Aztec Ruins is a National Monument in Aztec, New Mexico, belonging to the Pueblo people, who lived in the area close to 1,000 years ago. A 900 year-old ancestral Great House, and a reconstructed ceremonial Great Kiva offer a look at the culture of the Pueblo Native Americans.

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The Aztec Ruins Visitor Center is itself a historic building, the home of archeologist Earl Morris, who led the first digs at Aztec Ruins in 1916. Visits that begin at the Visitor Center may start with the 15-minute video, Aztec Ruins: Footprint of the Past, which speaks to the site’s history from the perspective of Native American scholars, archeologists, and others. The Visitor Center also houses a small museum with exhibits displaying some of the 900-year old artifacts recovered from the site. Items in the collection include pottery, an original wooden ladder, stone tools and textiles woven from the fibers of the Yucca plant.

From the Visitor Center, guests may take a self-guided tour of the three-story Great House ruins. The Great House is a 400 room structure of stone masonry built in the 11th century. The excavated west side of the ruins may be self toured with a 45 minute walk. The half-mile trail winds in and out of the Great House rooms, and offers a close up look of original masonry, extraordinarily well-preserved wood roofing, and even displays fingerprints of the builders in the original mortar.

A reconstructed Great Kiva is the world’s largest reconstructed building of its kind, with a diameter of over 40 feet. The building, which is partially underground, served as the site of political meetings and religious ceremonies, and is perhaps the first public-use building of the American southwest region. Great Kivas are among the largest and deepest of the Chaco culture Kivas, and always rise above the surrounding landscape, while smaller, Chaco-style Kivas are flush with the ground. They exist as stand alone buildings, separate from the Great House, and many contain vaults in the floor, believed to have been used for storage of foot drums used by ceremonial dancers. The Kiva at Aztec Ruins was first excavated by Earl Morris in 1921. He then returned to supervise its reconstruction in 1934.

History: The Aztec Ruins date back to sometime between the 11th and 12th century. Their name comes from a misidentification of the site by the earliest American settlers, who, in the early 1800’s believed that the Aztecs built them. In actuality, the site was built by Ancestral Puebloans, a Native American culture who once occupied much of the American Southwest, across what would be today’s Four Corners of Utah, New Mexico, Arizona and southwest Colorado.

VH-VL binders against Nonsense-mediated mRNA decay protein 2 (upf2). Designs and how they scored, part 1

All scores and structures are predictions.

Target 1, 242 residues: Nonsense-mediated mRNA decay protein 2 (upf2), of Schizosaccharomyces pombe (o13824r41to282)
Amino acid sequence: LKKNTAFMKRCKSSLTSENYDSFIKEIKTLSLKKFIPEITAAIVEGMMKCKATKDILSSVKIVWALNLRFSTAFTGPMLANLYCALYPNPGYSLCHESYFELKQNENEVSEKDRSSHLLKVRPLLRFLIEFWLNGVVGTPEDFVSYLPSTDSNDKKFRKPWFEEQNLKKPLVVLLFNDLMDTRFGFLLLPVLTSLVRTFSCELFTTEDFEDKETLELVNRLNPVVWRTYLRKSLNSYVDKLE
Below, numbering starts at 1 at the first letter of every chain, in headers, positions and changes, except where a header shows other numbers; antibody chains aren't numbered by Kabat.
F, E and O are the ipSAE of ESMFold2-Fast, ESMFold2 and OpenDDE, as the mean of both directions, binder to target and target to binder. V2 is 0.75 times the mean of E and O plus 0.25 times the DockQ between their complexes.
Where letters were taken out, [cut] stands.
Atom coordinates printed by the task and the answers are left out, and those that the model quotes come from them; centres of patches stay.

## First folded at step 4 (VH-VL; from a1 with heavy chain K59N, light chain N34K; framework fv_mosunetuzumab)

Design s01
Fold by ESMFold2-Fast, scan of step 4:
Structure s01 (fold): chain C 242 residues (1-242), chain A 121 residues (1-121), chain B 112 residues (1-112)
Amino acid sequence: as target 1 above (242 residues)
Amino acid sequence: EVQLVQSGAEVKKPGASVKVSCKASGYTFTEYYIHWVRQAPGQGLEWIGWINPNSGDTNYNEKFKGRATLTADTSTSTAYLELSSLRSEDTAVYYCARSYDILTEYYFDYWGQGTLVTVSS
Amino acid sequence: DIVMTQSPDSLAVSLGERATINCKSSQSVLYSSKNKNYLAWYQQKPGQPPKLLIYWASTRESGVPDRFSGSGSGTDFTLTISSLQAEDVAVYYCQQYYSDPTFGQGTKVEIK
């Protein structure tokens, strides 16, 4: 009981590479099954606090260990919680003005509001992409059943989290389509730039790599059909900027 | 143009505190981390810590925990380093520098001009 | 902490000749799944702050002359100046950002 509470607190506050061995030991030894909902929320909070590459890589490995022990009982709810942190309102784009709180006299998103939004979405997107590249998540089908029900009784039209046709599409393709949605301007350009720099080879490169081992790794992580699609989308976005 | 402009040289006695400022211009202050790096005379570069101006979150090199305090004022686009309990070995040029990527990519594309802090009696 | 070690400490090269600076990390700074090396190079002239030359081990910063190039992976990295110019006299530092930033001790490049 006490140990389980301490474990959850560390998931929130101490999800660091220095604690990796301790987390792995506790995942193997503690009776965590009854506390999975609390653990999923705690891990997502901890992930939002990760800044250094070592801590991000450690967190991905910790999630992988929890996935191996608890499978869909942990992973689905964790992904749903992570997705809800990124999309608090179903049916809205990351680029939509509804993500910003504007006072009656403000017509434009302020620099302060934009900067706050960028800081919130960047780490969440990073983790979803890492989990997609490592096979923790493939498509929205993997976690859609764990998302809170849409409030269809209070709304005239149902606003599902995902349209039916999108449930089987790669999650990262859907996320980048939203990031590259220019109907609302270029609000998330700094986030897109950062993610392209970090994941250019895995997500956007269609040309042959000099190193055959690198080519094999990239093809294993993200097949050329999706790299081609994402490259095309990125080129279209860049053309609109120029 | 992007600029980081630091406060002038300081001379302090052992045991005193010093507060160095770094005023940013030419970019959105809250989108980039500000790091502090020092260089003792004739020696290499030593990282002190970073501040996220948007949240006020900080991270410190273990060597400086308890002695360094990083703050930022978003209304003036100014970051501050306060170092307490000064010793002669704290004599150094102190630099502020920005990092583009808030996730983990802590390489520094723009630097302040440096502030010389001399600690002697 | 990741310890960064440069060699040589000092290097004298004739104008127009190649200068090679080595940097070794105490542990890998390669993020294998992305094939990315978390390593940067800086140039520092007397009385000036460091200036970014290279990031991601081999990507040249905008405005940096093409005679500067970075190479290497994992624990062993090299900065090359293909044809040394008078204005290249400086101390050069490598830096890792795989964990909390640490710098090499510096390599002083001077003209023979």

Earl Morris was a University of Colorado archeologist who led the first digs at Aztec Ruins in 1916, at the young age of 25. Funded by the American Museum of Natural History in New York, Morris spent several years excavating the west side of the Great House ruins, as well as supervising the reconstruction of the Great Kiva in 1934. In 1923 he married Ann Axtell, an archeologist and anthropologist from the University of Arizona. The two partnered on several digs throughout the 1920’s and 1930’s, including a trip to Mexico’s Yucatan Peninsula where they spent 5 seasons in Chichen Itza.

The site has been a National Monument since 1923. In 1987, it was designated a World Heritage site for its preservation of Chaco cultural heritage and achievements in Ancestral Puebloan engineering and architecture.

Ongoing Programs and Education: Ranger led guided tours are only available during the summer months, from May through September. A Heritage Garden and Native Plants Walk takes visitors on a short stroll through the gardens surrounding the Visitor Center. National Parks Service staff grow traditional corn, beans, amaranth, sunflowers and squash in the Heritage Garden, while the Native Plant Walk points out the variety of plants that the people of the region subsided on for hundreds of years.

Additional summer activities include Ranger led talks on Native American crafts, astronomy programs and full moon tours, as well as guided tours of areas of the park normally closed to the public, such as the unexcavated east ruins of the Great House.

What’s Nearby: The National Monument is easily accessible, as it is located on the New Mexico’s Trail of the Ancients Scenic Byway, close to the town of Aztec. The route includes the Chaco Culture National Historic Park among several other sites that preserve the 13,000-year old history of the area.

725 Ruins Rd, Aztec, NM 87410, Phone: 505-334-6174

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